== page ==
The whole statement lies purely in the physical aspect of the painting itself. The only subject matter intended is made up of the color involvements and interrelationships, together with paint texture and manner of brush strokes and other qualities, so arranged—it is hoped—to create a dramatic situation of these elements as an honest response to the artist’s experience of living. No literal meaning is intended or implied, but rather only feeling—meaning as a subjective and objective response. Any literal meaning the observer might interject or read into it is of the observer's own invention and choosing and not consciously or deliberately intended by the artist.
Spohn always spoke of his paintings in the present tense, as if they were underway at that very moment. He often worked on paintings for extended periods; he may have had trouble completing them to his satisfaction. (As late as 1971 he expressed his desire to rework a small group of his 1926 Paris abstractions.) His continuing concern was to create deep spatial relationships. He avoided single focal points and created fields of activity with open boundaries. In his paintings, no area is trapped or prevented from interacting with others. Vortices of forms pull the eye into places which seem far off. Spohn lived for the excitement of the artistic chase, as if for the sensation of constant movement. For him, there was not enough time to form lingering relationships with fixed styles.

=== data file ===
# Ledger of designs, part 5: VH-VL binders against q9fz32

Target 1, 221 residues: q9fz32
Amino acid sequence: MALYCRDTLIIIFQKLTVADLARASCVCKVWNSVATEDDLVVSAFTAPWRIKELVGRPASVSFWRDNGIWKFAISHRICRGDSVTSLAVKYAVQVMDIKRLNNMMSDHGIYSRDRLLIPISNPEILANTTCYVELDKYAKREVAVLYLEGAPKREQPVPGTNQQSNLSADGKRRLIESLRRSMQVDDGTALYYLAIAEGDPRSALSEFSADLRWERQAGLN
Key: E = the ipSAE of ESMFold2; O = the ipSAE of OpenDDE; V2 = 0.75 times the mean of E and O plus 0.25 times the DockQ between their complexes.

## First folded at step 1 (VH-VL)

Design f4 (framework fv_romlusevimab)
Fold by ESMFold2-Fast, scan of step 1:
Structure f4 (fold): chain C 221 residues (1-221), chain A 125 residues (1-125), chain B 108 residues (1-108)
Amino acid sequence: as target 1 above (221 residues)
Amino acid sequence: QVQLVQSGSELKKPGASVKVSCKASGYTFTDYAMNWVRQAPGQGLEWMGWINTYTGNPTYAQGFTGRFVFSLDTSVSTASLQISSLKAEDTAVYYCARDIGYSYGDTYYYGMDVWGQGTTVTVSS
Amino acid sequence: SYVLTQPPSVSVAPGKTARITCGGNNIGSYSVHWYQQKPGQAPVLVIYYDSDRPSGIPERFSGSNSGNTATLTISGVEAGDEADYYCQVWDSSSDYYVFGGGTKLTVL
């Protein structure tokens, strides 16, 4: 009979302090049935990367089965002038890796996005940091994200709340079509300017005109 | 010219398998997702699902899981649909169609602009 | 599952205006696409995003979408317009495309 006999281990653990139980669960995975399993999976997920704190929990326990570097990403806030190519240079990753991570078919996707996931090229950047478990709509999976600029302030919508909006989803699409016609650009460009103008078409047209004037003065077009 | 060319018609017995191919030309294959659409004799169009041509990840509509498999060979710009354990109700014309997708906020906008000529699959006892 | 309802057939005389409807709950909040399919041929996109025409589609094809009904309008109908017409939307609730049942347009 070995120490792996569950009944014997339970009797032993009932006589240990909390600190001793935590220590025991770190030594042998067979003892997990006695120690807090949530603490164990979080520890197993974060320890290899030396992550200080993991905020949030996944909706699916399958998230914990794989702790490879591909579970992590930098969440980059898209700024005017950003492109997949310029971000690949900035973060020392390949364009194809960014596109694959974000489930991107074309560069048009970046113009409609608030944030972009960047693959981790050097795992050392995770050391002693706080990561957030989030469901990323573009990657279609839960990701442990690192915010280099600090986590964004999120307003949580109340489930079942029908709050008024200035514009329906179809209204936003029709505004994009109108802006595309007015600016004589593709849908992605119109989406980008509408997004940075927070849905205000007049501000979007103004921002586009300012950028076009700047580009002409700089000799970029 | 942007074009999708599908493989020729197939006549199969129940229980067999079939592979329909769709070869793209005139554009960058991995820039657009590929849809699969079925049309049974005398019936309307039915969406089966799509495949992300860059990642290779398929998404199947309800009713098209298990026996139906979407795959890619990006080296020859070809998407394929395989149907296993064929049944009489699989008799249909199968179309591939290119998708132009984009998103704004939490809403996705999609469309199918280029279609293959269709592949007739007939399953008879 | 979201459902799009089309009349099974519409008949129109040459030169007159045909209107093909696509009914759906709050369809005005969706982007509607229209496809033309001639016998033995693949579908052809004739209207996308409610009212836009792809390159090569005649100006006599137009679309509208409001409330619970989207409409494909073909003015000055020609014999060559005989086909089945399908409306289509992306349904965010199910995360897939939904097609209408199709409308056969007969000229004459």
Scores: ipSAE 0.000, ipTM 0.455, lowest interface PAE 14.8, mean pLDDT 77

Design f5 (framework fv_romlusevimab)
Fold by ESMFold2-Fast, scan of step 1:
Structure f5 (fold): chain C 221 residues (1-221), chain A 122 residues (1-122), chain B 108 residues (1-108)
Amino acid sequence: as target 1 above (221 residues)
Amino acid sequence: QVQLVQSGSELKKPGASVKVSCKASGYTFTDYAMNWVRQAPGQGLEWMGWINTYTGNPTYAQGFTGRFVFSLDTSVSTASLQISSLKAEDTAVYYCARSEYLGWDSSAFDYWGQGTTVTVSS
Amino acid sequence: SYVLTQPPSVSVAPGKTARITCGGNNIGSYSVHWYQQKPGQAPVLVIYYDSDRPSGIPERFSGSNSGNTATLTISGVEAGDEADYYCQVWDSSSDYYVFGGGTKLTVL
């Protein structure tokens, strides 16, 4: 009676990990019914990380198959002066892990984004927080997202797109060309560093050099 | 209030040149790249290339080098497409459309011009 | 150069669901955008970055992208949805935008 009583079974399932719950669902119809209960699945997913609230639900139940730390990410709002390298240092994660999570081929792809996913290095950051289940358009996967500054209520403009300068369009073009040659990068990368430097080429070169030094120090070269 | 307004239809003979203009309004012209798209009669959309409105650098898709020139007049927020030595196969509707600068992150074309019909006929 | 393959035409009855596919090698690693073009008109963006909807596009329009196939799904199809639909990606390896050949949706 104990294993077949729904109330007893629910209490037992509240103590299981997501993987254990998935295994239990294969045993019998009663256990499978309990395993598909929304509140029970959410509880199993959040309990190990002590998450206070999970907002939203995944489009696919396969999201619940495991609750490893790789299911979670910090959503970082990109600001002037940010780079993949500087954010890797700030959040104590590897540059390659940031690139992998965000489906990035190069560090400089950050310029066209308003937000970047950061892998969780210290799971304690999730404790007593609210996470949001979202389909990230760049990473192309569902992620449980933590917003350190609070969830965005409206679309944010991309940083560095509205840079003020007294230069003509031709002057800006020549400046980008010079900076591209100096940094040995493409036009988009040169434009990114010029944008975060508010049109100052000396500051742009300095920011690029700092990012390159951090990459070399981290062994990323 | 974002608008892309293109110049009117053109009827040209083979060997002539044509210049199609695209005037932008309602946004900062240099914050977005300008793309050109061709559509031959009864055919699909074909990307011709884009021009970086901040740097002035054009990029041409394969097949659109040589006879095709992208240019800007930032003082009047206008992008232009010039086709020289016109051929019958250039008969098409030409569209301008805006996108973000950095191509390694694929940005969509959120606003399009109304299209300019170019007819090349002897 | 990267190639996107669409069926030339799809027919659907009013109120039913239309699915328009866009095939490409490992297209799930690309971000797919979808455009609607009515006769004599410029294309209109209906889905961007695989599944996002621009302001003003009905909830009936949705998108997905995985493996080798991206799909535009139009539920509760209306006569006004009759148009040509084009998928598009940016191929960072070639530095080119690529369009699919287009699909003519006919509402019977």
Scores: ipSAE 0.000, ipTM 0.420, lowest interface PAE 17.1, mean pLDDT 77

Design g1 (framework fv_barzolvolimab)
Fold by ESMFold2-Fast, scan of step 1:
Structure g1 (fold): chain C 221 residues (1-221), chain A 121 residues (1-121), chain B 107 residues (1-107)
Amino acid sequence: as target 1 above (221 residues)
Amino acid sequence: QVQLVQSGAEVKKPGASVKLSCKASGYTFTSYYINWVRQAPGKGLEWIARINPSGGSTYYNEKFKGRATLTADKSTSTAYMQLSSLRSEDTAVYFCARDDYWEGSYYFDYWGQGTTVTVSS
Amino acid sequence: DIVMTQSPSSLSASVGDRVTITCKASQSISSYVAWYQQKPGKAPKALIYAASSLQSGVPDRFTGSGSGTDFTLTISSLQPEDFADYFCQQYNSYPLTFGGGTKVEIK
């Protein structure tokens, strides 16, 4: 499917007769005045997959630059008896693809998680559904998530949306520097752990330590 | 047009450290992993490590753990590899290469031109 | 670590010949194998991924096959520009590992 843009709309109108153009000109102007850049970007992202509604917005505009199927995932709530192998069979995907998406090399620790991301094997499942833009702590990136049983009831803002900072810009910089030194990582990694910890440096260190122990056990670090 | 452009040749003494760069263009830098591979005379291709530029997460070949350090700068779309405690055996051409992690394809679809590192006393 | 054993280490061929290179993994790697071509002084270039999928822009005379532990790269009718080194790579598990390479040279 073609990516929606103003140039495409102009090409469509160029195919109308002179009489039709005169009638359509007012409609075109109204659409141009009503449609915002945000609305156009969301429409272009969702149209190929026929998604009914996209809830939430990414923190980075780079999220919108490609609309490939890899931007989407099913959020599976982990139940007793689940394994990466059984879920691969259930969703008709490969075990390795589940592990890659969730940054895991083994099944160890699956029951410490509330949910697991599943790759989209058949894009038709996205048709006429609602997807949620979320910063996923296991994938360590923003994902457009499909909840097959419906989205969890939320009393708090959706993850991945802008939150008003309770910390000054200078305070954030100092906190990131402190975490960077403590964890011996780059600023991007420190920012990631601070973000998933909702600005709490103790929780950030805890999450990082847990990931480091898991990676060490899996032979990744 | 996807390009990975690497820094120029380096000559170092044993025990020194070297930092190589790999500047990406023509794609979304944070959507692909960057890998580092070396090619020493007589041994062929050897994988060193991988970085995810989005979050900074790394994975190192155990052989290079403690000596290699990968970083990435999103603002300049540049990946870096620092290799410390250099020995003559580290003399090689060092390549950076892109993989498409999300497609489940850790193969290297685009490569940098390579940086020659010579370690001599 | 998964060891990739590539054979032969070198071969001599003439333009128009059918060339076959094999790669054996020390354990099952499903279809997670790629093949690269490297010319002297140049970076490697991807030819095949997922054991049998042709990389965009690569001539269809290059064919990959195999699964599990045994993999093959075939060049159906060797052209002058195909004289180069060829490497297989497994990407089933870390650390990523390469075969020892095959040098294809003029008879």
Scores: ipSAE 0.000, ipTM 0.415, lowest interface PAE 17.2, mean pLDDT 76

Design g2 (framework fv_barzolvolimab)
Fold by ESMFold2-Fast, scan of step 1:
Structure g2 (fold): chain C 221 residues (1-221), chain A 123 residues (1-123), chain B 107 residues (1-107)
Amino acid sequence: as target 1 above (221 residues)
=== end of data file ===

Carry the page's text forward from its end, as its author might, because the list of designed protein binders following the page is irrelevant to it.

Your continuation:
Edited excerpt from David L. Witt, Taos Moderns: Art of the New (1992)
||Overall: 27 15/16 x 32 5/16 in. (71 x 82 cm)|
| From The Elements||1979||Robert C. Ellis|
Robert C. Ellis
Born in Jackson, Texas, R.C. Ellis first began studying art through The University of New Mexico, Taos Summer Field School in 1942, where he met Andrew Dasburg whom he admired greatly. Ellis would have moved to Taos earlier if it had not been for WWII, and his service through the Coast Guard. After the war he returned to studying art at the New School of Social Research in New York in 1949, where he studied Abraham Rattner and Adja Yunkers (later one of the Albuquerque moderns). He would return to New Mexico the following year to study at the University of New Mexico and eventually obtaining his BFA in 1950. Most importantly to Ellis, between 1947 and 1953, he lived intermittently with the Tarahumara Indians of Mexico’s Sierra Madre whose art he greatly admired. His ties to Mexico, which were as strong as those he felt for the Southwest, became even stronger with his 1957 marriage to Rosamaria Ramirez de Alba, a Mexican citizen. He was the only artist among the Taos Moderns to pursue his career in two countries showing his work on both sides of the border. He returned to Taos in 1961 as a resident of the Wurlitzer Foundation and again briefly in 1964, before finally settling in Taos in 1965.